How an Underwire Bra Spurred a Painful Bacterial Infection for Brooklyn Decker

Like many lactating people, the model and actress came down with mastitis. Now, she's trying to help others avoid the painful infection.

Chestfeeding can be a rewarding way to nourish a child in their first year or more of life. Nursing provides built-in snuggle time, and the idea of your body providing food for your baby can feel empowering if a lactating person wants to and can chest feed.

But, even though others sometimes bill it as a natural process, chestfeeding is often challenging. Lactating people may struggle to get the newborn to latch or have a low milk supply. Then there are cracked nipples, clogs, and a painful infection known as mastitis.

Mastitis is a bacterial infection in the breast. Cracked nipples and clogged ducts, often caused by not emptying all the way or wearing a poorly-fitting bra, are common culprits. About 10 percent of breastfeeding women experience mastitis.

Actress and model Brooklyn Decker was one of them. The actress recently shared that she developed mastitis and a 104 fever at eight months postpartum on the Me Becoming Mom podcast. Her doctor told her that her bra was likely to blame.

"My doctor said, 'Are you wearing underwire?'" Decker said. "I was in production, so of course, I was wearing underwire…They were like, 'This late in the game, that causes mastitis. If you have underwire sitting on the duct, it can turn badly.'"

Decker had no idea. She did know that she felt out of it, a common mastitis symptom. Other signs of mastitis include:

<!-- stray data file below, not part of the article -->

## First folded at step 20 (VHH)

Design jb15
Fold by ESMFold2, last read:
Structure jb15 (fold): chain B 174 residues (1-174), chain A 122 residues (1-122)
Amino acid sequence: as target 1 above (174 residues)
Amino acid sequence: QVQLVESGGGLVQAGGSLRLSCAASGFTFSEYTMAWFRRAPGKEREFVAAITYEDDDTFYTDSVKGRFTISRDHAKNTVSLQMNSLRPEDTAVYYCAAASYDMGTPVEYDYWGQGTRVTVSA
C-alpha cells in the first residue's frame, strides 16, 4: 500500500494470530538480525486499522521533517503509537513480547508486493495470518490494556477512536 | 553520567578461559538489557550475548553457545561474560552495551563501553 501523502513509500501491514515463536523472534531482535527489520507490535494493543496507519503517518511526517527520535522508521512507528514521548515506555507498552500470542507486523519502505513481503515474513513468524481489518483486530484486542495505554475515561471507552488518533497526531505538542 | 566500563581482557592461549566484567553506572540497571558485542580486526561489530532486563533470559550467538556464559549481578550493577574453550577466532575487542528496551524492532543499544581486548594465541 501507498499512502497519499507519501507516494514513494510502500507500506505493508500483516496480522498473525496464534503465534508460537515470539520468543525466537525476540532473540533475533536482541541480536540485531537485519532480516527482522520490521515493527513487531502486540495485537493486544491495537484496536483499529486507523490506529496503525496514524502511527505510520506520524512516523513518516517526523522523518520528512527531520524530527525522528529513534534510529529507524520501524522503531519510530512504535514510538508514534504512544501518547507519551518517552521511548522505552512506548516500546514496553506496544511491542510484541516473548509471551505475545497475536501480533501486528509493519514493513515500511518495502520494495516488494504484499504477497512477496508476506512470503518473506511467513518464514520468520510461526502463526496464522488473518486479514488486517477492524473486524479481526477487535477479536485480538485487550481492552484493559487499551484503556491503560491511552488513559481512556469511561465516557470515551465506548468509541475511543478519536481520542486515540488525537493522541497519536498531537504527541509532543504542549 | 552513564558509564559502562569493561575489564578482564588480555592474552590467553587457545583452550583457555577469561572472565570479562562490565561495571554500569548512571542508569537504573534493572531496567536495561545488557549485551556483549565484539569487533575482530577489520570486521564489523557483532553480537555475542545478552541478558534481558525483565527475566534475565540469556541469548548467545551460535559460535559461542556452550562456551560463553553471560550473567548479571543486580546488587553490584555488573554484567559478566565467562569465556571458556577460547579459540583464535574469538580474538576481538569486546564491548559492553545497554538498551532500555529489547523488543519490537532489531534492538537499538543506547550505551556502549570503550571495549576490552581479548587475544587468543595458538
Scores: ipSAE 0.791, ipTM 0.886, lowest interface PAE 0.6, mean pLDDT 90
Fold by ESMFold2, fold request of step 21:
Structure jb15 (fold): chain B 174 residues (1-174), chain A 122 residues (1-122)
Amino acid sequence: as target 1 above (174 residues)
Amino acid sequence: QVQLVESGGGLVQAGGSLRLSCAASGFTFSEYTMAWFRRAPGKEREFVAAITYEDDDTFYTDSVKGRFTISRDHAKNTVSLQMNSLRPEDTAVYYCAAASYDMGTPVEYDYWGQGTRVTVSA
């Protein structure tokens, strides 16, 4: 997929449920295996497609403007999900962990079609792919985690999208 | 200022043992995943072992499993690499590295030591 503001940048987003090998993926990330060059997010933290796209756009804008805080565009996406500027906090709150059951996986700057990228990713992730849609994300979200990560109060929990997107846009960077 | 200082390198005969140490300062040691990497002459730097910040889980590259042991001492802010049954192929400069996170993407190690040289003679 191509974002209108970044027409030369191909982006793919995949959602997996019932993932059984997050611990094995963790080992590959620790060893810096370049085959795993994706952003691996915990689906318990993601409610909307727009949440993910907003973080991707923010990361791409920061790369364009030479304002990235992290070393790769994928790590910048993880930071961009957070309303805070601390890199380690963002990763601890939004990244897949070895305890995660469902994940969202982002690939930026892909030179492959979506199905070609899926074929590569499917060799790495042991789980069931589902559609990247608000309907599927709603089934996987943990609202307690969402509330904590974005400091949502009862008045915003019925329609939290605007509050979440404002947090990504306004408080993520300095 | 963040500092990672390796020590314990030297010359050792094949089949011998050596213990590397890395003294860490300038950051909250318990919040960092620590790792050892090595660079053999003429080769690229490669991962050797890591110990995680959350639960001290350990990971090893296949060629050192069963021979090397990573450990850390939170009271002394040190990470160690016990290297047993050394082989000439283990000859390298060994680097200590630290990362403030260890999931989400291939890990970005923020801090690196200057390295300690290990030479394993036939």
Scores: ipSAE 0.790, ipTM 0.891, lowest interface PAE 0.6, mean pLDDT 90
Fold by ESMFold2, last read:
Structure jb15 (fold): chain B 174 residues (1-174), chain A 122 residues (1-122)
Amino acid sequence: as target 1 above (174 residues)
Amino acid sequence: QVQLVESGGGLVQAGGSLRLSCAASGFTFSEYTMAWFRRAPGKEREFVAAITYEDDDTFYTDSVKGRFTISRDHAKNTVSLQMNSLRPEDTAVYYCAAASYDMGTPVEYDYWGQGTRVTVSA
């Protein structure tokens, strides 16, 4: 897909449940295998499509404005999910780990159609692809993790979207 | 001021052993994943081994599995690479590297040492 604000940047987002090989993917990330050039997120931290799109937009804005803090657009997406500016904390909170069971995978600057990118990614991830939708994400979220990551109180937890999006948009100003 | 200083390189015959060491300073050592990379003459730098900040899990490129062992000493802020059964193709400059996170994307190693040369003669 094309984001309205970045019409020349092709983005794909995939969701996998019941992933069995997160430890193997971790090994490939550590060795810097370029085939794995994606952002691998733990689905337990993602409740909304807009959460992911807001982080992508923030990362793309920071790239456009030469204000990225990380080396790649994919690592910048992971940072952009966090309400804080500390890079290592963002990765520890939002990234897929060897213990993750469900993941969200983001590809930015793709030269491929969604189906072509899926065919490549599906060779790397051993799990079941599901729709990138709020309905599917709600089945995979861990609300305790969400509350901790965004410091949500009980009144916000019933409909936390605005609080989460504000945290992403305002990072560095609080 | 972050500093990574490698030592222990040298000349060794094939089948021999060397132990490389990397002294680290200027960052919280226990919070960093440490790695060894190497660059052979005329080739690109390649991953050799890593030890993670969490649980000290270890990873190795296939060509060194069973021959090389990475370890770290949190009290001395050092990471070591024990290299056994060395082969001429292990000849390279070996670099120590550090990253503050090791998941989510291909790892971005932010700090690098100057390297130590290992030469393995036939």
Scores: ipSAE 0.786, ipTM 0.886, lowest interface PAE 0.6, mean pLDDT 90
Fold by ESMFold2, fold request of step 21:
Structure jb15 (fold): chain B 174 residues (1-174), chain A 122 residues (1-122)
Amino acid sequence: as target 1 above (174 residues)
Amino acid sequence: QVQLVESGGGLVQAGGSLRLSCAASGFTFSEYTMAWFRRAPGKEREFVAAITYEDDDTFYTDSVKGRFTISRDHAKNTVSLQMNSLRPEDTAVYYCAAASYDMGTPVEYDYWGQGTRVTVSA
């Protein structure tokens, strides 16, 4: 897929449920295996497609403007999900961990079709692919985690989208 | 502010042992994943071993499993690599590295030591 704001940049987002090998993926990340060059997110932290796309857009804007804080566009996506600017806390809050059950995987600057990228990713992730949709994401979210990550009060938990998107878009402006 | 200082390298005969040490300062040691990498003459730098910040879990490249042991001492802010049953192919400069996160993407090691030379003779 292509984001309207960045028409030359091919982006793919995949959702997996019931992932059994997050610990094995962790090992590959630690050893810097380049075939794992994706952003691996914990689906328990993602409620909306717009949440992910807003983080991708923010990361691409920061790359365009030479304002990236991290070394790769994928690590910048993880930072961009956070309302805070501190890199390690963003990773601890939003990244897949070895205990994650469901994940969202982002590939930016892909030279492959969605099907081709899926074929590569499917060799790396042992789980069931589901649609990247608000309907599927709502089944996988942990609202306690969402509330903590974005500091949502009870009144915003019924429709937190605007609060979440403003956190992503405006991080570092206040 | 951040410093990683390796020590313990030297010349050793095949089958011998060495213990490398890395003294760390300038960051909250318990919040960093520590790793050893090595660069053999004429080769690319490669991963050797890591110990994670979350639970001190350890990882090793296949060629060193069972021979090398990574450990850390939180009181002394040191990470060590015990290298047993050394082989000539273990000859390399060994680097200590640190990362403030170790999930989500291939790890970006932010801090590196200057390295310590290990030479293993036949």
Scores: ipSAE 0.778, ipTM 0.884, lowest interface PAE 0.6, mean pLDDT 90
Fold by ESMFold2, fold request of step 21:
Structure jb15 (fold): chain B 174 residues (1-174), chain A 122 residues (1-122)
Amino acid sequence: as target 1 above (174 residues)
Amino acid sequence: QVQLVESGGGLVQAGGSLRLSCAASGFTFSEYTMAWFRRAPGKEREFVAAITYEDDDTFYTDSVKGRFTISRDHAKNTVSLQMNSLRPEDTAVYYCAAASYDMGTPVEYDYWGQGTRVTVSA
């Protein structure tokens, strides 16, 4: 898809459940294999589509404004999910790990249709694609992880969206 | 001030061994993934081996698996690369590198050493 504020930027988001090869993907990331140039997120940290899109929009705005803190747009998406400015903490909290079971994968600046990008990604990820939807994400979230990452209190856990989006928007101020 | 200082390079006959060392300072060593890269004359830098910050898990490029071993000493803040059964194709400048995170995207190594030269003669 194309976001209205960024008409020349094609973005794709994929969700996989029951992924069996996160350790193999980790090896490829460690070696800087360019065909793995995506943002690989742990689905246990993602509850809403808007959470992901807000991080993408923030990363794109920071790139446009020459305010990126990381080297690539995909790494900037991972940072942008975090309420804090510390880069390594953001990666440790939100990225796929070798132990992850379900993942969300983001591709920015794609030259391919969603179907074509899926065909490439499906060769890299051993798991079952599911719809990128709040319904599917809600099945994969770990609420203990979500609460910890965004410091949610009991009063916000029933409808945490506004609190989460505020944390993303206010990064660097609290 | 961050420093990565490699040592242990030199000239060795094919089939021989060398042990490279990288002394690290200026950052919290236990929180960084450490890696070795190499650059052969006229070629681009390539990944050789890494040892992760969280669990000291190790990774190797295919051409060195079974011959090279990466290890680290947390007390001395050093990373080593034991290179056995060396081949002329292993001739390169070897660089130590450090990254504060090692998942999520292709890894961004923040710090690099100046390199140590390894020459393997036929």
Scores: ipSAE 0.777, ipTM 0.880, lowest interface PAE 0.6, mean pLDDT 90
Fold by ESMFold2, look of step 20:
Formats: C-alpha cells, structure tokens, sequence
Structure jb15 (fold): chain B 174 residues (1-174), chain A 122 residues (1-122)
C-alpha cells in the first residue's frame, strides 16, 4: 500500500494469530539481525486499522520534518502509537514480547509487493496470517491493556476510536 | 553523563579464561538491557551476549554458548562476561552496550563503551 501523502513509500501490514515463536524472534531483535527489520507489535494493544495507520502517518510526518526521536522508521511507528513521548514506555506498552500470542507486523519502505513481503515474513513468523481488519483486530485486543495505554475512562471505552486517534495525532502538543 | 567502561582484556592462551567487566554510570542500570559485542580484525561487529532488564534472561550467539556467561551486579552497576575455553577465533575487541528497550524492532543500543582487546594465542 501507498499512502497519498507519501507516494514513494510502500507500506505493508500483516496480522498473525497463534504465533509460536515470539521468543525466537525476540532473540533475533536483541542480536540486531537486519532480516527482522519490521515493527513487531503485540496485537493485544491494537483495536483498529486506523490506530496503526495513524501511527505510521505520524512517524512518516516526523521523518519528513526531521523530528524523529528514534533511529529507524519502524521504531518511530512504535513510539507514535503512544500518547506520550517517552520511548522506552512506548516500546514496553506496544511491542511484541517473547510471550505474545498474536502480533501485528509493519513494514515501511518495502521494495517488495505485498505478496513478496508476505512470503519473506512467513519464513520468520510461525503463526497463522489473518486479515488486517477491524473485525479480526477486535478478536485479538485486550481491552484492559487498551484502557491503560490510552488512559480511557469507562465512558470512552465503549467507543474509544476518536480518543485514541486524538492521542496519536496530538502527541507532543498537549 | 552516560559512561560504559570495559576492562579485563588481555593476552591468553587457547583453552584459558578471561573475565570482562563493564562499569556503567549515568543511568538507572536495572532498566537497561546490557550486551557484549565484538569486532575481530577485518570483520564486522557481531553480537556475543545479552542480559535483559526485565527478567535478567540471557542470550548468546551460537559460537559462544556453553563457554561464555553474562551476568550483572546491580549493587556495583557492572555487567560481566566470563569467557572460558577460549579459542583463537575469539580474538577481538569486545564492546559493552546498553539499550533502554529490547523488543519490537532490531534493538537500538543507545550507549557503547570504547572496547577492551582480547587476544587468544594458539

• Tender, swollen breasts that are hot to touch
  • Fever
  • Body aches
  • Chills

Typically, a doctor can prescribe antibiotics to cure the infection. People with mastitis should also get plenty of rest and nurse or pump to remove the clog, experts say.

Prevention is the best medicine, though. Decker is an investor in Bodily, a women's health resource that creates care packages to support pregnancy, recovery, and pregnancy loss. Some include bras.

"What I actually find is most important in these boxes is the bras," Decker says, adding that the boxes contain three to four bras that help with different phases of chestfeeding.

Experts also advise lactating people to:

  • Keep a set nursing/pumping schedule. Going too long in between feedings can cause milk to thicken and clog ducts.
  • Avoid wearing nursing bras, which can cause yeast infections
  • Treat clogged ducts quickly
  • Take 1,200-mg. of sunflower lecithin four times per day to reduce milk thickness
  • Avoid stomach sleeping

Knowledge and support for lactating individuals are also essential. When people like Decker speak out, it raises awareness of the challenges people face during their journeys. Experts share that lining up support, such as a lactation consultant, before birth can help people have more success. Non-lactating partners can assist by feeding the baby while the lactating person pumps or taking a night shift.

And, of course, supporting people no matter how they choose to feed their baby is important.

Every family's fertility, pregnancy, birth, postpartum, and parenting experiences are different. And Decker and Bodily have tried to be as inclusive as possible. Bodily doesn't just have postpartum boxes with bras made for chestfeeding. There is a box for people going through pregnancy loss and C-section recoveries.

We don't always talk about the challenging parts of fertility, pregnancy, and parenthood, like a birth plan going bust, pregnancy loss, or chestfeeding challenges. The more we create ways to support parents, whether through care packages or night feedings, the better.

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